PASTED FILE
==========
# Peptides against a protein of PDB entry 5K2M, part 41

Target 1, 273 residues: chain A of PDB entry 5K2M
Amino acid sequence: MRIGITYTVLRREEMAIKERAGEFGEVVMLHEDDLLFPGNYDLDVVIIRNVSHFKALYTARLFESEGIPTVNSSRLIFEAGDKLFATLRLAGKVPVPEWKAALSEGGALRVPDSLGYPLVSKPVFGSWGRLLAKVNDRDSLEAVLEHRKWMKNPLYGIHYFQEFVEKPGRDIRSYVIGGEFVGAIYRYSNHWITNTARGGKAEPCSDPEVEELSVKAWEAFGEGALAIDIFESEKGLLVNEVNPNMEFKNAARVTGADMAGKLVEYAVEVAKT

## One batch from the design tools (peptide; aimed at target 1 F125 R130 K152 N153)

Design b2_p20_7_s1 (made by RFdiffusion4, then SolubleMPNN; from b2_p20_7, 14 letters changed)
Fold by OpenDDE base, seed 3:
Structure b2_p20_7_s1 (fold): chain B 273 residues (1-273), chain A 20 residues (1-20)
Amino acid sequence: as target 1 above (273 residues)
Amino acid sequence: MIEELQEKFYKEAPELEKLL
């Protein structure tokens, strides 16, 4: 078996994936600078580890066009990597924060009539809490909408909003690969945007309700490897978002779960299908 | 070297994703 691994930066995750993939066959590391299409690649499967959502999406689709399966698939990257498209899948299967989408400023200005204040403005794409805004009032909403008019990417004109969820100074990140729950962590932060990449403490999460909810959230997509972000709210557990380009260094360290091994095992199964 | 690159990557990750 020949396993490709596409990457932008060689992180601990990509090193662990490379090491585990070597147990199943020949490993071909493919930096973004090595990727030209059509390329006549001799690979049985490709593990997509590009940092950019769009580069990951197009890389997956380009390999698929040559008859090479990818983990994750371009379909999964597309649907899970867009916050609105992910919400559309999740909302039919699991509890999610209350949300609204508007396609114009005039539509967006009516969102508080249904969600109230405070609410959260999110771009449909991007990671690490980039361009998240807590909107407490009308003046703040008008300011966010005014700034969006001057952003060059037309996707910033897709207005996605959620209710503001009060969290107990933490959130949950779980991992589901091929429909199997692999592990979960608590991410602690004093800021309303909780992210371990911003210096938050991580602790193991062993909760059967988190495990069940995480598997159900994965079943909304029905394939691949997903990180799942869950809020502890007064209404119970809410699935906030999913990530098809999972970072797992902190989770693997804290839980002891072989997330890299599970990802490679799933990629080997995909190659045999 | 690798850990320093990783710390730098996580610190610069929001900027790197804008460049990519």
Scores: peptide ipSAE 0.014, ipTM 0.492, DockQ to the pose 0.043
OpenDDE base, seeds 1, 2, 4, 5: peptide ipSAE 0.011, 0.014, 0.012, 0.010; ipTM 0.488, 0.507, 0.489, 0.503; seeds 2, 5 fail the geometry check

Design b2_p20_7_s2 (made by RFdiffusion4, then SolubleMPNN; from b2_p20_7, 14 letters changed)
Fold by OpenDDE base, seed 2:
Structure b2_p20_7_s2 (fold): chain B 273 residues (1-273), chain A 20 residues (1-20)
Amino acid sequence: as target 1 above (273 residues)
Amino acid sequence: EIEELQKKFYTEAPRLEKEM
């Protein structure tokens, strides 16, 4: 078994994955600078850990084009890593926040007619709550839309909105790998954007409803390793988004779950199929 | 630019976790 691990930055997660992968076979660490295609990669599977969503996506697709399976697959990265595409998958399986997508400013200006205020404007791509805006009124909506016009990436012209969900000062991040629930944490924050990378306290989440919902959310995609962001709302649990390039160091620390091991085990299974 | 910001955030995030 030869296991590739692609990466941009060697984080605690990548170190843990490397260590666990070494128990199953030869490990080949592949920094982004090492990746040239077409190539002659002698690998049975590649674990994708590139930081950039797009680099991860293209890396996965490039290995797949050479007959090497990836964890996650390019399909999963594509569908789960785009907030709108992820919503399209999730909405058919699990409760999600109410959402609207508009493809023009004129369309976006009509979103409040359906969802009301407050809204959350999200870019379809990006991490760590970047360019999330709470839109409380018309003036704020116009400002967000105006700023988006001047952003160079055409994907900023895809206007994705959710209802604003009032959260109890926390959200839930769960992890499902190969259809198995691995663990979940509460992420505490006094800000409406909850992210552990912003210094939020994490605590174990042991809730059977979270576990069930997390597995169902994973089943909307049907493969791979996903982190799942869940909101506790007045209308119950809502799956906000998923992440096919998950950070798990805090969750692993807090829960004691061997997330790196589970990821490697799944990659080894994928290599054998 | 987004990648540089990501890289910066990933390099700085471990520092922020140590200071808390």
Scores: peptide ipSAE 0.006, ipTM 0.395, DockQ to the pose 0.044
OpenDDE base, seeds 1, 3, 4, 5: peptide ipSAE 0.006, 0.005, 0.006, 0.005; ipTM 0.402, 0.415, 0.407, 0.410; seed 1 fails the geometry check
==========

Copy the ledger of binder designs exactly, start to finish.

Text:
# Peptides against a protein of PDB entry 5K2M, part 41

Target 1, 273 residues: chain A of PDB entry 5K2M
Amino acid sequence: MRIGITYTVLRREEMAIKERAGEFGEVVMLHEDDLLFPGNYDLDVVIIRNVSHFKALYTARLFESEGIPTVNSSRLIFEAGDKLFATLRLAGKVPVPEWKAALSEGGALRVPDSLGYPLVSKPVFGSWGRLLAKVNDRDSLEAVLEHRKWMKNPLYGIHYFQEFVEKPGRDIRSYVIGGEFVGAIYRYSNHWITNTARGGKAEPCSDPEVEELSVKAWEAFGEGALAIDIFESEKGLLVNEVNPNMEFKNAARVTGADMAGKLVEYAVEVAKT

## One batch from the design tools (peptide; aimed at target 1 F125 R130 K152 N153)

Design b2_p20_7_s1 (made by RFdiffusion4, then SolubleMPNN; from b2_p20_7, 14 letters changed)
Fold by OpenDDE base, seed 3:
Structure b2_p20_7_s1 (fold): chain B 273 residues (1-273), chain A 20 residues (1-20)
Amino acid sequence: as target 1 above (273 residues)
Amino acid sequence: MIEELQEKFYKEAPELEKLL
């Protein structure tokens, strides 16, 4: 078996994936600078580890066009990597924060009539809490909408909003690969945007309700490897978002779960299908 | 070297994703 691994930066995750993939066959590391299409690649499967959502999406689709399966698939990257498209899948299967989408400023200005204040403005794409805004009032909403008019990417004109969820100074990140729950962590932060990449403490999460909810959230997509972000709210557990380009260094360290091994095992199964 | 690159990557990750 020949396993490709596409990457932008060689992180601990990509090193662990490379090491585990070597147990199943020949490993071909493919930096973004090595990727030209059509390329006549001799690979049985490709593990997509590009940092950019769009580069990951197009890389997956380009390999698929040559008859090479990818983990994750371009379909999964597309649907899970867009916050609105992910919400559309999740909302039919699991509890999610209350949300609204508007396609114009005039539509967006009516969102508080249904969600109230405070609410959260999110771009449909991007990671690490980039361009998240807590909107407490009308003046703040008008300011966010005014700034969006001057952003060059037309996707910033897709207005996605959620209710503001009060969290107990933490959130949950779980991992589901091929429909199997692999592990979960608590991410602690004093800021309303909780992210371990911003210096938050991580602790193991062993909760059967988190495990069940995480598997159900994965079943909304029905394939691949997903990180799942869950809020502890007064209404119970809410699935906030999913990530098809999972970072797992902190989770693997804290839980002891072989997330890299599970990802490679799933990629080997995909190659045999 | 690798850990320093990783710390730098996580610190610069929001900027790197804008460049990519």
Scores: peptide ipSAE 0.014, ipTM 0.492, DockQ to the pose 0.043
OpenDDE base, seeds 1, 2, 4, 5: peptide ipSAE 0.011, 0.014, 0.012, 0.010; ipTM 0.488, 0.507, 0.489, 0.503; seeds 2, 5 fail the geometry check

Design b2_p20_7_s2 (made by RFdiffusion4, then SolubleMPNN; from b2_p20_7, 14 letters changed)
Fold by OpenDDE base, seed 2:
Structure b2_p20_7_s2 (fold): chain B 273 residues (1-273), chain A 20 residues (1-20)
Amino acid sequence: as target 1 above (273 residues)
Amino acid sequence: EIEELQKKFYTEAPRLEKEM
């Protein structure tokens, strides 16, 4: 078994994955600078850990084009890593926040007619709550839309909105790998954007409803390793988004779950199929 | 630019976790 691990930055997660992968076979660490295609990669599977969503996506697709399976697959990265595409998958399986997508400013200006205020404007791509805006009124909506016009990436012209969900000062991040629930944490924050990378306290989440919902959310995609962001709302649990390039160091620390091991085990299974 | 910001955030995030 030869296991590739692609990466941009060697984080605690990548170190843990490397260590666990070494128990199953030869490990080949592949920094982004090492990746040239077409190539002659002698690998049975590649674990994708590139930081950039797009680099991860293209890396996965490039290995797949050479007959090497990836964890996650390019399909999963594509569908789960785009907030709108992820919503399209999730909405058919699990409760999600109410959402609207508009493809023009004129369309976006009509979103409040359906969802009301407050809204959350999200870019379809990006991490760590970047360019999330709470839109409380018309003036704020116009400002967000105006700023988006001047952003160079055409994907900023895809206007994705959710209802604003009032959260109890926390959200839930769960992890499902190969259809198995691995663990979940509460992420505490006094800000409406909850992210552990912003210094939020994490605590174990042991809730059977979270576990069930997390597995169902994973089943909307049907493969791979996903982190799942869940909101506790007045209308119950809502799956906000998923992440096919998950950070798990805090969750692993807090829960004691061997997330790196589970990821490697799944990659080894994928290599054998 | 987004990648540089990501890289910066990933390099700085471990520092922020140590200071808390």
Scores: peptide ipSAE 0.006, ipTM 0.395, DockQ to the pose 0.044
OpenDDE base, seeds 1, 3, 4, 5: peptide ipSAE 0.006, 0.005, 0.006, 0.005; ipTM 0.402, 0.415, 0.407, 0.410; seed 1 fails the geometry check